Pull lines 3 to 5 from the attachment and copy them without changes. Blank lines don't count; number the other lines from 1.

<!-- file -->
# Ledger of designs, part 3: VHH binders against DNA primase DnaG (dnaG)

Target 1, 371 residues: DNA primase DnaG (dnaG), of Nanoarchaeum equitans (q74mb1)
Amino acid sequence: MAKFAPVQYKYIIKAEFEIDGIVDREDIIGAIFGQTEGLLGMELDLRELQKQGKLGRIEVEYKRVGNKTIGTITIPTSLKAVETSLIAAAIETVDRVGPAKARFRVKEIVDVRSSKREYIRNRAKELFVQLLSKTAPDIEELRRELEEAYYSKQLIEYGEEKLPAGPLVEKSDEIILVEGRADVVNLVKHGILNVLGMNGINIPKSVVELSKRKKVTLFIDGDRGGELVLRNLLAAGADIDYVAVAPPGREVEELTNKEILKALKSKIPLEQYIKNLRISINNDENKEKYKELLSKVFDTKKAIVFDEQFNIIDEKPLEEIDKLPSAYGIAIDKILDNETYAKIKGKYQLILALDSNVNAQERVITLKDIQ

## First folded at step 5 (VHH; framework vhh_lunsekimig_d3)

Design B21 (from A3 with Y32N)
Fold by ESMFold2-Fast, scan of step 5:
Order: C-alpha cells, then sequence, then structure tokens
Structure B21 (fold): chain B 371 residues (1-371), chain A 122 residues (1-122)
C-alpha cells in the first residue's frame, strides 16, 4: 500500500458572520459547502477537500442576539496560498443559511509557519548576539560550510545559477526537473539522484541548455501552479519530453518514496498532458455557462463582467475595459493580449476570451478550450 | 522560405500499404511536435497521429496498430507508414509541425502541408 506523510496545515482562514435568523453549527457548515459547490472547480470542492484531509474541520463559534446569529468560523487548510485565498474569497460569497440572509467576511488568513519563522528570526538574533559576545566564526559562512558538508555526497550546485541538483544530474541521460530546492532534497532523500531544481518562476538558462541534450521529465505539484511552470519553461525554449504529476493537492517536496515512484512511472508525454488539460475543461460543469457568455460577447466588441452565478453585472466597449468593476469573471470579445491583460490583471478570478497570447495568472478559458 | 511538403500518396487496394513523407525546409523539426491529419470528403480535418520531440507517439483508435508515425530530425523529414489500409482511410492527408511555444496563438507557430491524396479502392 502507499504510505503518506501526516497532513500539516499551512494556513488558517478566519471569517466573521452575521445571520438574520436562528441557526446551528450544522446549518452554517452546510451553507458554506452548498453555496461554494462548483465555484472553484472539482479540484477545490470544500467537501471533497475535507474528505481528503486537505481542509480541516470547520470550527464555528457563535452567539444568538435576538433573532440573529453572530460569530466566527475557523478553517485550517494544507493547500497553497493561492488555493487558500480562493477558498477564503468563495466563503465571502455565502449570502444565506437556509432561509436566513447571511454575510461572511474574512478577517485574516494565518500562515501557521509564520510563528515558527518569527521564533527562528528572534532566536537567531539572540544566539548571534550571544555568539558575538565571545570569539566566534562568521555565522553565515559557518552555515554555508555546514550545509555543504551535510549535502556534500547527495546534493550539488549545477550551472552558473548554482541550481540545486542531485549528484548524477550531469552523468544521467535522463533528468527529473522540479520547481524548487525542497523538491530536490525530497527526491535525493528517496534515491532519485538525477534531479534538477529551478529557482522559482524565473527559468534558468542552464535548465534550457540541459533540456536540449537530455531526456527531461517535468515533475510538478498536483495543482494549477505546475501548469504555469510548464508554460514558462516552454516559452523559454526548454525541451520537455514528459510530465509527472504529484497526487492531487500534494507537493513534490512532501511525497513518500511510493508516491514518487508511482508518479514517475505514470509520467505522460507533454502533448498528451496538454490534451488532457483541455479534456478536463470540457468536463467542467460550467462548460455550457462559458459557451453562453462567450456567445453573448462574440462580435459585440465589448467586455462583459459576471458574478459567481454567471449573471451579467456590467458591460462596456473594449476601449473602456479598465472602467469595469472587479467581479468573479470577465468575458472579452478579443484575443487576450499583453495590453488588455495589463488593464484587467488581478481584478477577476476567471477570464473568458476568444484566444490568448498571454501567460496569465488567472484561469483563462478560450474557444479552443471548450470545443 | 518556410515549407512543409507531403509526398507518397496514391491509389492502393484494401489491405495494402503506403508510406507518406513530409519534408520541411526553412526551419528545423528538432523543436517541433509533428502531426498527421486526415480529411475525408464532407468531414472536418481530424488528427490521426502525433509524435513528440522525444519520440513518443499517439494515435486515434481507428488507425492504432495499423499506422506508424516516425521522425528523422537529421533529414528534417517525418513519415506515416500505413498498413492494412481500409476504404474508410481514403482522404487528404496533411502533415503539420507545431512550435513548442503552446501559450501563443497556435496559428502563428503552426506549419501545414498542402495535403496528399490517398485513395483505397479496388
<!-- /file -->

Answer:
Amino acid sequence: MAKFAPVQYKYIIKAEFEIDGIVDREDIIGAIFGQTEGLLGMELDLRELQKQGKLGRIEVEYKRVGNKTIGTITIPTSLKAVETSLIAAAIETVDRVGPAKARFRVKEIVDVRSSKREYIRNRAKELFVQLLSKTAPDIEELRRELEEAYYSKQLIEYGEEKLPAGPLVEKSDEIILVEGRADVVNLVKHGILNVLGMNGINIPKSVVELSKRKKVTLFIDGDRGGELVLRNLLAAGADIDYVAVAPPGREVEELTNKEILKALKSKIPLEQYIKNLRISINNDENKEKYKELLSKVFDTKKAIVFDEQFNIIDEKPLEEIDKLPSAYGIAIDKILDNETYAKIKGKYQLILALDSNVNAQERVITLKDIQ

## First folded at step 5 (VHH; framework vhh_lunsekimig_d3)

Design B21 (from A3 with Y32N)